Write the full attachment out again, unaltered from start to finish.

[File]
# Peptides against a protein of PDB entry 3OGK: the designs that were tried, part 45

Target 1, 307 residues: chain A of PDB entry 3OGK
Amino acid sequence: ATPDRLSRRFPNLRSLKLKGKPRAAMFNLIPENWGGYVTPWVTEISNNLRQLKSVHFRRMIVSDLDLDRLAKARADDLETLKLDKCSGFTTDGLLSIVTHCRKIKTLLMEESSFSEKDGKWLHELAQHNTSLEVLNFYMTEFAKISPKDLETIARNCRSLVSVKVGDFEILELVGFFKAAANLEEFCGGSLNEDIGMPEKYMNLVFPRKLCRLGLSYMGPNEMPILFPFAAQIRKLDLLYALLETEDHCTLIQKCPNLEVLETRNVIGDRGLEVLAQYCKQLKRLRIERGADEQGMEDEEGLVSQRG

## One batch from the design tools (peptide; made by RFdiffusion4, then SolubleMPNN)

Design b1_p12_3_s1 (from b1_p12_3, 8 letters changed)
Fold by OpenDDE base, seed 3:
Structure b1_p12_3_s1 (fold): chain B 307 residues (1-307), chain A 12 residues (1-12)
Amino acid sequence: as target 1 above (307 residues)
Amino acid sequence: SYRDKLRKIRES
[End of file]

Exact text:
# Peptides against a protein of PDB entry 3OGK: the designs that were tried, part 45

Target 1, 307 residues: chain A of PDB entry 3OGK
Amino acid sequence: ATPDRLSRRFPNLRSLKLKGKPRAAMFNLIPENWGGYVTPWVTEISNNLRQLKSVHFRRMIVSDLDLDRLAKARADDLETLKLDKCSGFTTDGLLSIVTHCRKIKTLLMEESSFSEKDGKWLHELAQHNTSLEVLNFYMTEFAKISPKDLETIARNCRSLVSVKVGDFEILELVGFFKAAANLEEFCGGSLNEDIGMPEKYMNLVFPRKLCRLGLSYMGPNEMPILFPFAAQIRKLDLLYALLETEDHCTLIQKCPNLEVLETRNVIGDRGLEVLAQYCKQLKRLRIERGADEQGMEDEEGLVSQRG

## One batch from the design tools (peptide; made by RFdiffusion4, then SolubleMPNN)

Design b1_p12_3_s1 (from b1_p12_3, 8 letters changed)
Fold by OpenDDE base, seed 3:
Structure b1_p12_3_s1 (fold): chain B 307 residues (1-307), chain A 12 residues (1-12)
Amino acid sequence: as target 1 above (307 residues)
Amino acid sequence: SYRDKLRKIRES